Push, push, push, on the limit and counting down the mile markers it was an awesome feeling to see the crowd at the turn to the finish by the lake. A big gap ahead and a big gap behind meant I could ease up a little around the final short muddy loop to the finish line. I found 2 guys that had passed me on the run and gave them both a slap and congratulated them on their excellent running. We’d all done well.
19th place for me meant a tidy improvement over last year. The swim was, funnily enough, slower, the bike was faster by 46 seconds even with the wind, and the run was faster too, if only by 4 seconds. That made me very happy as my running hasn’t been as consistent as I’d like this year.
Given the conditions the experience of the organisers and the marshals at the race was important. They allowed us to use our experience to choose the right kit for the weather and our abilities, and they didn’t shorten the swim but gave maximum support and focused on safety. I guess it would have been easier for them and less scary to have cut the race down, so thanks to them for sticking with it.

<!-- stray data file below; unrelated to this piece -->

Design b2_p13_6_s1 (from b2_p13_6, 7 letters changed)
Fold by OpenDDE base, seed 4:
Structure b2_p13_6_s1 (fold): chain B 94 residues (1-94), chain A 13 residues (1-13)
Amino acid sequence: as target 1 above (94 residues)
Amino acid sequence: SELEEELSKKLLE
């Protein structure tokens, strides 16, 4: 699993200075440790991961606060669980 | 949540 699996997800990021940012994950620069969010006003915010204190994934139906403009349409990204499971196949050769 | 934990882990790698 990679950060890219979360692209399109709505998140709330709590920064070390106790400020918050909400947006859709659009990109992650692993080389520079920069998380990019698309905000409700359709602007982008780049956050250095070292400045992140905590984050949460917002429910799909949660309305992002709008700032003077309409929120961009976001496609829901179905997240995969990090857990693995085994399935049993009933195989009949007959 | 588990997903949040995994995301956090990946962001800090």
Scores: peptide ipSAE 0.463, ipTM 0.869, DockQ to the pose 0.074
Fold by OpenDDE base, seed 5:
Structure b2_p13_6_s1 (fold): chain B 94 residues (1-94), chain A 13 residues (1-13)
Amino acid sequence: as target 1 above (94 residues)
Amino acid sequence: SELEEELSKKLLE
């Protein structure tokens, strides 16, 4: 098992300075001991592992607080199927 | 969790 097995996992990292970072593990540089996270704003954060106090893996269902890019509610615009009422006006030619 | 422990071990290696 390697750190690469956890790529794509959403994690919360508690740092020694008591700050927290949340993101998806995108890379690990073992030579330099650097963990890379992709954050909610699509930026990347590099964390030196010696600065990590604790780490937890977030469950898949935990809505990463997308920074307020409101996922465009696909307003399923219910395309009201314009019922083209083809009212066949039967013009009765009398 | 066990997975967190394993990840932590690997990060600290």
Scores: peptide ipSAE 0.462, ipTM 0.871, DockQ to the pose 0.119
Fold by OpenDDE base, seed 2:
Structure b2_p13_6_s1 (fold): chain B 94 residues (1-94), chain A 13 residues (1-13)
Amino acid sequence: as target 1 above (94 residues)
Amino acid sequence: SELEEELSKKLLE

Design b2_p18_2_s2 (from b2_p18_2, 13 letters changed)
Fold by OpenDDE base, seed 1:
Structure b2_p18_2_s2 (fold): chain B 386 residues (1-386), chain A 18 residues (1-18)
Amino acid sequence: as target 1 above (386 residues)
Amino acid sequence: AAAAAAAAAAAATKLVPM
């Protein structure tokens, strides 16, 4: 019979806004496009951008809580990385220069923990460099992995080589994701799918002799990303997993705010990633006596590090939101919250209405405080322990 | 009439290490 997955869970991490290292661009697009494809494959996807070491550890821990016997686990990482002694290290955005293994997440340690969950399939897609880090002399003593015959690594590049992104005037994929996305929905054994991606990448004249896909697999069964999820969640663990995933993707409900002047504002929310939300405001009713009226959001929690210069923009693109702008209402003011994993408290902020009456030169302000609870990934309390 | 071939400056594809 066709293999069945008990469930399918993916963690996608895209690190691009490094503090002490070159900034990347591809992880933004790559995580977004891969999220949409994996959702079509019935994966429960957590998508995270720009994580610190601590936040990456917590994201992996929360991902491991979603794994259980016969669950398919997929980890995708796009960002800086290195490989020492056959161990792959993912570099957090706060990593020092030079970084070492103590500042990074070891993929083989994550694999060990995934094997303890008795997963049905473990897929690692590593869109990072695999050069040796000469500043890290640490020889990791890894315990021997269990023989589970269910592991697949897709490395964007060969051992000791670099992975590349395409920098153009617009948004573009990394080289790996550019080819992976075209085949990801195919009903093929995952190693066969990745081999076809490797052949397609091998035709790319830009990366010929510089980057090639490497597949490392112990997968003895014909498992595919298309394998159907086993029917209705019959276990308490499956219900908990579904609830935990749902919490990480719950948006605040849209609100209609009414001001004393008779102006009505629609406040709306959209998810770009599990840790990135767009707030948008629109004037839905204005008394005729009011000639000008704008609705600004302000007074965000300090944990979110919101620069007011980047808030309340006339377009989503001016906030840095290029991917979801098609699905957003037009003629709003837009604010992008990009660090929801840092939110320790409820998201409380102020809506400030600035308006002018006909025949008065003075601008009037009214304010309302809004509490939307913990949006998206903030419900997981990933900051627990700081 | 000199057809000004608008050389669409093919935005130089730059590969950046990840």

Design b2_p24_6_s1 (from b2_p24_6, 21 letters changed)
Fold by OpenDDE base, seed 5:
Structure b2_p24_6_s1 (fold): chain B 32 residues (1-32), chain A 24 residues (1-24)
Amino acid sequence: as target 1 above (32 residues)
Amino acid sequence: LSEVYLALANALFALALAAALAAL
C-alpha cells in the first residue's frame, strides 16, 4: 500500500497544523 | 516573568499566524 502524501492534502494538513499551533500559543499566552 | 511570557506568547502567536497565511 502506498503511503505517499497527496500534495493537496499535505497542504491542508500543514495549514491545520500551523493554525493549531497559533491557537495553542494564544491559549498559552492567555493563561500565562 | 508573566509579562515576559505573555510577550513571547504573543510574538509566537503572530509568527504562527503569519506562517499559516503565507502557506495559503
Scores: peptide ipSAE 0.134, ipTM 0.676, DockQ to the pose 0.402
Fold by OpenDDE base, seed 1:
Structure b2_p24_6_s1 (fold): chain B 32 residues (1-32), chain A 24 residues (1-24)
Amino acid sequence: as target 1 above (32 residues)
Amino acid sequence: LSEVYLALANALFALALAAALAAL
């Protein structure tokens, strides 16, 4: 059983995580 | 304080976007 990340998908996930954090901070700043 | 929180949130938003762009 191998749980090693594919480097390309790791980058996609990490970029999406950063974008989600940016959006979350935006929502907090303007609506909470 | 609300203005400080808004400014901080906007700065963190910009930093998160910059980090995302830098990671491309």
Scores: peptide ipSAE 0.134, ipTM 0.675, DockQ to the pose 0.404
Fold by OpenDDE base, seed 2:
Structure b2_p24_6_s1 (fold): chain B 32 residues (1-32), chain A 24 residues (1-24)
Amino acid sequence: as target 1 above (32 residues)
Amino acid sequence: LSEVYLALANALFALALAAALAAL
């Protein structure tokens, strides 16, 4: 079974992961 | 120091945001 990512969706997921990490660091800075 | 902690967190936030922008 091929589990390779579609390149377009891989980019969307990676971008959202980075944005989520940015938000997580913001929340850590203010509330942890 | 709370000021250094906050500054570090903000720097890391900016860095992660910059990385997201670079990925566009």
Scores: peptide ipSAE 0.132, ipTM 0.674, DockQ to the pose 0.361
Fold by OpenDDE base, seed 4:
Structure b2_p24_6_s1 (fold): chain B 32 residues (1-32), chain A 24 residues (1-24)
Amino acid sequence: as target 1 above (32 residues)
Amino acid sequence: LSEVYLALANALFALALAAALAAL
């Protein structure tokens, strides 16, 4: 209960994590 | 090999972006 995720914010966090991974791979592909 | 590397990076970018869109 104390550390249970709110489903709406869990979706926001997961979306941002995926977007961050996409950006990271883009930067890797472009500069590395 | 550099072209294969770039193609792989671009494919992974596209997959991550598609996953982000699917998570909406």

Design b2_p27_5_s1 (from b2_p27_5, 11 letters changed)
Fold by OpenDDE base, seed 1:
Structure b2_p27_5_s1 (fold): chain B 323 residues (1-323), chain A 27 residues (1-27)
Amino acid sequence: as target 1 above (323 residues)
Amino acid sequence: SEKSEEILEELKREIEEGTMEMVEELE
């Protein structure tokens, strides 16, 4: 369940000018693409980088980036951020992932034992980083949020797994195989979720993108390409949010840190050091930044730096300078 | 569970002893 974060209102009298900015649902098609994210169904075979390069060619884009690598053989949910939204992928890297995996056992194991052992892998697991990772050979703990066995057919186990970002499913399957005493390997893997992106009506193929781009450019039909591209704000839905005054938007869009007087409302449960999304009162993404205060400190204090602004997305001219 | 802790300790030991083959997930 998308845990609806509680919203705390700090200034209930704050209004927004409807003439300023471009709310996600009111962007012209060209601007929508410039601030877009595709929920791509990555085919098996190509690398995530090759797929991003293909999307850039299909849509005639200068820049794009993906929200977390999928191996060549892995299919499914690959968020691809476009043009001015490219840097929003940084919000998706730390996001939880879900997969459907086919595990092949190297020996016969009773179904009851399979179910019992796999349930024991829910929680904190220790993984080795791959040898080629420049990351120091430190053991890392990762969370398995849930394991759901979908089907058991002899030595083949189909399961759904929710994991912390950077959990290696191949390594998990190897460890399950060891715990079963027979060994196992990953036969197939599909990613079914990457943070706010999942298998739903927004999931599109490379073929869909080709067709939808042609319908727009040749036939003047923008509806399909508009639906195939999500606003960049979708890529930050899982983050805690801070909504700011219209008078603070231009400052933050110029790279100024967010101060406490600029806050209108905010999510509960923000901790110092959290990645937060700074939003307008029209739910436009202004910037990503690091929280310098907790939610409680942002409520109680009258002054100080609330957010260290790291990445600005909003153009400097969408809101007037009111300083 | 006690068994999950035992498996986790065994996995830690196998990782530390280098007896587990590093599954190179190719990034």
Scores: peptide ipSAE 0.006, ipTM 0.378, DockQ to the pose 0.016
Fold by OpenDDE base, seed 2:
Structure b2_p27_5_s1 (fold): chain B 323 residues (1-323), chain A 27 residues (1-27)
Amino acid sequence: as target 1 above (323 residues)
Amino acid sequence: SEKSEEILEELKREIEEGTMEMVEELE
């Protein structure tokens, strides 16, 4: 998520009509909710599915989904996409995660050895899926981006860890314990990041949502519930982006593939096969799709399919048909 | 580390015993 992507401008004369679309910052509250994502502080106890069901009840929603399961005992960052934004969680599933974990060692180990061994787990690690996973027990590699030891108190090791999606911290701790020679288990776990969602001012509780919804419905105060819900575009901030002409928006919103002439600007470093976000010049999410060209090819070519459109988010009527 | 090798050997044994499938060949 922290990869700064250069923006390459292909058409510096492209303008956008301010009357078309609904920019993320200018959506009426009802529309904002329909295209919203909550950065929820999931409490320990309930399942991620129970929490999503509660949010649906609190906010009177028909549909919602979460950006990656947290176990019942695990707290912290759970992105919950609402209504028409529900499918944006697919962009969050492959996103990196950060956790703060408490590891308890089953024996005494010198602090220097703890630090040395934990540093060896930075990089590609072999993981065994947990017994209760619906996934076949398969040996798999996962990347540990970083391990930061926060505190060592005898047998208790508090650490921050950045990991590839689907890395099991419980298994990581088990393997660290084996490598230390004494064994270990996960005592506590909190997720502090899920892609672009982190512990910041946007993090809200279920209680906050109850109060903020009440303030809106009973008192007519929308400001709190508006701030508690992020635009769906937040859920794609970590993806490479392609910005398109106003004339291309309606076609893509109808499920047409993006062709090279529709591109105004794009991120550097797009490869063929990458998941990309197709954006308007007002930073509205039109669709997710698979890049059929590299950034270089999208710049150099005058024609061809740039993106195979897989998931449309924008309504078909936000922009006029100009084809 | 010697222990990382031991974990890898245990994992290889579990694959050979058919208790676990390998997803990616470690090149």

Mentally I performed better than last year, and physically I did OK too. I’m keen to come back for another crack next year. I’ll keep working to keep moving up.
The following week I was battered. I managed a 15 minute swim, but was knackered after 10 minutes, and my body didn’t really like jogging until the following Sunday. Pootling to work and back on the fixie was as much cycling as I was up for. Bala was the final peak for the year, so now I’m taking it easy, eating junk food, putting on weight and playing games. I’m sick of chocolate already, but my addiction to Coca Cola may well have returned.
On a related note, I laid down my tenner with the BTF before Bala to make myself eligible to qualify for the European Triathlon Championships next year, and qualify I did. My placing at Bala means that I can race as a GB age grouper in Israel in April 2012, which sounds like fun. I could bloody do with some sunny racing.
So my winter challenge will be to work out how the hell I can fund the travel to an international race.
Bala Tri 2011 photo gallery (Flickr)
Bala Triathlon results 2011
Bala Triathlon results 2010